# Linear Classification

A linear classifier does classification decision based on the value of a linear combination of the characteristics. Imagine that the linear classifier will merge into it's weights all the characteristics that define a particular class. (Like merge all samples of the class cars together)

This type of classifier works better when the problem is linear separable.

$\large f(\vec{x}, \vec{W}, \vec{b}) = \sum{j} (W{j} x_{j}) + b \\ \text{x: input vector}\\ \text{W: Weight matrix}\\ \text{b: Bias vector}$

The weight matrix will have one row for every class that needs to be classified, and one column for ever element(feature) of x.On the picture above each line will be represented by a row in our weight matrix.

### Weight and Bias Effect

The effect of changing the weight will change the line angle, while changing the bias, will move the line left/right

### Parametric Approach

The idea is that out hypothesis/model has parameters, that will aid the mapping between the input vector to a specific class score. The parametric model has two important components:

• Score Function: Is a function $f(x,W,b)$ that will map our raw input vector to a score vector

• Loss Function: Quantifies how well our current set of weights maps some input x to a expected output y, the loss function is used during training time.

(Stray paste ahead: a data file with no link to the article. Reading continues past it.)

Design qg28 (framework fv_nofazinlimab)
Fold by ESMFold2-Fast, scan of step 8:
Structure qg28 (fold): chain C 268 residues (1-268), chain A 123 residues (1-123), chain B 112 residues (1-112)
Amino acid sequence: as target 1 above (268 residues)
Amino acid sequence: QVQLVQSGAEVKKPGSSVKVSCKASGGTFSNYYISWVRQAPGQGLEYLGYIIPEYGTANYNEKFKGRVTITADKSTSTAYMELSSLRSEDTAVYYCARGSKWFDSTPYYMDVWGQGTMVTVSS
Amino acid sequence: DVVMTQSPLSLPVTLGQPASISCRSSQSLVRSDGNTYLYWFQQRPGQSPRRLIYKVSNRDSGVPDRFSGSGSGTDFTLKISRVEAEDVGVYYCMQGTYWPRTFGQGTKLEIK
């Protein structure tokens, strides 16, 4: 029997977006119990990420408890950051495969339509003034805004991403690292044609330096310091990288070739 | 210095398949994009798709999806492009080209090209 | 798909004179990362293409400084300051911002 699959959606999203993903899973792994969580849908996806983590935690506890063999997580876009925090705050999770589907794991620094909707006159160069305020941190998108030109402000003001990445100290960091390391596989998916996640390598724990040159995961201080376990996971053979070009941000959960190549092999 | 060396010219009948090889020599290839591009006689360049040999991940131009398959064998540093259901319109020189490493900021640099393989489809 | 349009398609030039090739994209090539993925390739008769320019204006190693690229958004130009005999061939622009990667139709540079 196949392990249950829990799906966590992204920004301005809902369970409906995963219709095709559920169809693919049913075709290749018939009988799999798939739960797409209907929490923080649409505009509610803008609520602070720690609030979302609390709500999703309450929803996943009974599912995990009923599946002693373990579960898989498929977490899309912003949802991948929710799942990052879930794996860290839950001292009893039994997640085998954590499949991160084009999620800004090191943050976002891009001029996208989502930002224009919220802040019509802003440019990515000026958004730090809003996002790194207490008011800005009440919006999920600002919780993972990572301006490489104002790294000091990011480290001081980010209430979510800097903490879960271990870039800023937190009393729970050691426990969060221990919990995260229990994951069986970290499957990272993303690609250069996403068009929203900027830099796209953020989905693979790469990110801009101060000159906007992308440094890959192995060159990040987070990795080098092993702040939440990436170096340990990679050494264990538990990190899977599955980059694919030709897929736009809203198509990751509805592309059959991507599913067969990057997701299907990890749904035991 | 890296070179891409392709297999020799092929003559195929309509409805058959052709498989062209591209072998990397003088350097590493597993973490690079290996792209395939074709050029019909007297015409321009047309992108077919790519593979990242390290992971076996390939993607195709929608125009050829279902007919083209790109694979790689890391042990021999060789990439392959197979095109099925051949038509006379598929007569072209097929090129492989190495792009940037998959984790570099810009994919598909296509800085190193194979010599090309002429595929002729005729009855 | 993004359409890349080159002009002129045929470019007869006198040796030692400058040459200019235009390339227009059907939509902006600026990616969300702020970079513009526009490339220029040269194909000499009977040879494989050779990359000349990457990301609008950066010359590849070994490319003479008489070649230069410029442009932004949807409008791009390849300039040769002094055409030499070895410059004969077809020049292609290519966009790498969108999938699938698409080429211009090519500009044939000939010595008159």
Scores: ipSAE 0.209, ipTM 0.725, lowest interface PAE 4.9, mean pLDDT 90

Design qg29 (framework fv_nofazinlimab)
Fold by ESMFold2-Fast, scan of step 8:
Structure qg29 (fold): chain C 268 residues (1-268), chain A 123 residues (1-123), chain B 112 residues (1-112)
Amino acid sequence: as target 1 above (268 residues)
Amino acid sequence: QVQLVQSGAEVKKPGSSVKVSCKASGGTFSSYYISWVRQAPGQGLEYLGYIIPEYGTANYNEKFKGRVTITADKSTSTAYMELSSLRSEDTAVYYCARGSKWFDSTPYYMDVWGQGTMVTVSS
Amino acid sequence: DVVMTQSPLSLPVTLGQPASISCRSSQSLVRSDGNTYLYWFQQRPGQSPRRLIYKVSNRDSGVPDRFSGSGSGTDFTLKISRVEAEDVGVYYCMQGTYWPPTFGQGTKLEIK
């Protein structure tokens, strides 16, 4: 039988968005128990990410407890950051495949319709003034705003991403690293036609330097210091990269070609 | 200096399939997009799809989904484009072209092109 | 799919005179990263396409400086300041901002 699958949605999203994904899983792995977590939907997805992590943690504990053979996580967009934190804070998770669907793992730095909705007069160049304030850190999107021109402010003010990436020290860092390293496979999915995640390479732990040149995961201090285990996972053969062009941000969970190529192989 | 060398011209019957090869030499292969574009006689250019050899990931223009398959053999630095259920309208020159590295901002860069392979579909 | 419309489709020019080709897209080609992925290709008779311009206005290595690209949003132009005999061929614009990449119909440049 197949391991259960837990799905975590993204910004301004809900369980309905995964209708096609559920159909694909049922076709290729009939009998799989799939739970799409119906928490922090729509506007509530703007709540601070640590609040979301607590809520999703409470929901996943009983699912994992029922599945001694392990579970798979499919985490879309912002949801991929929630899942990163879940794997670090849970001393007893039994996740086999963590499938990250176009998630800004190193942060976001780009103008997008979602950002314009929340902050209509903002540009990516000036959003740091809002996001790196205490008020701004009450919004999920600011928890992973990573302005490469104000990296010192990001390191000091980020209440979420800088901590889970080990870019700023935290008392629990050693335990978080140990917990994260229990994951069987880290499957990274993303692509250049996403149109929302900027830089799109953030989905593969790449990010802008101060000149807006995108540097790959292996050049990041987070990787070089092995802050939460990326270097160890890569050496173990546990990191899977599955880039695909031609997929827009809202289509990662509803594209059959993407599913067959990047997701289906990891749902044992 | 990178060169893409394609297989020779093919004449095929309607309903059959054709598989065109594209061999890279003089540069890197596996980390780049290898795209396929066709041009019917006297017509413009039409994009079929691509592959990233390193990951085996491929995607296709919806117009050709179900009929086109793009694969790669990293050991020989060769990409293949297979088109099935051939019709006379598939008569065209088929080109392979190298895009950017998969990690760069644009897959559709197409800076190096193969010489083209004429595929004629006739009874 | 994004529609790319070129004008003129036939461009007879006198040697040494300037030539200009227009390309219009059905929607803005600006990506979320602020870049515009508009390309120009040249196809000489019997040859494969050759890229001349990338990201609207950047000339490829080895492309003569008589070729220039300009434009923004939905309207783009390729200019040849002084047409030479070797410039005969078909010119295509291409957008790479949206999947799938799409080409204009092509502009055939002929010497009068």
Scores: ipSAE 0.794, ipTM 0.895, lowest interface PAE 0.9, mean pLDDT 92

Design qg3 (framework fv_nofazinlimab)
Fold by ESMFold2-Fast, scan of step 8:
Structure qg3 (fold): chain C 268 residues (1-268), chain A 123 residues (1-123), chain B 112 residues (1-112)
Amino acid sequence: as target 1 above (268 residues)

On this approach, the training phase will find us a set of parameters that will change the hypothesis/model to map some input, to some of the output class.

During the training phase, which consist as a optimisation problem, the weights (W) and bias (b) are the only thing that we can change.

Now some topics that are important on the diagram above:

1. The input image x is stretched to a single dimension vector, this loose spatial information

2. The weight matrix will have one column for every element on the input

3. The weight matrix will have one row for every element of the output (on this case 3 labels)

4. The bias will have one row for every element of the output (on this case 3 labels)

5. The loss will receive the current scores and the expected output for it's current input X

Consider each row of W a kind of pattern match for a specified class. The score for each class is calculated by doing a inner product between the input vector X and the specific row for that class. Ex:

$score_{cat}=[0.2(56)-0.5(231)+0.1(24)+2(2)]+1.1 = -96.8$

### Example on Matlab

The image bellow reshape back the weights to an image, we can see by this image that the training try to compress on each row of W all the variants of the same class. (Check the horse with 2 heads)

## Bias trick

Some learning libraries implementations, does a trick to consider the bias as part of the weight matrix, the advantage of this approach is that we can solve the linear classification with a single matrix multiplication.

$f(x,W)=W.x$

## Input and Features

The input vector sometimes called feature vector, is your input data that is sent to the classifier. As the linear classifier does not handle non-linear problems, it is the responsibility of the engineer, process this data and present it in a form that is separable to the classifier. The best case scenario is that you have a large number of features, and each of them has a high correlation to the desired output and low correlation between thems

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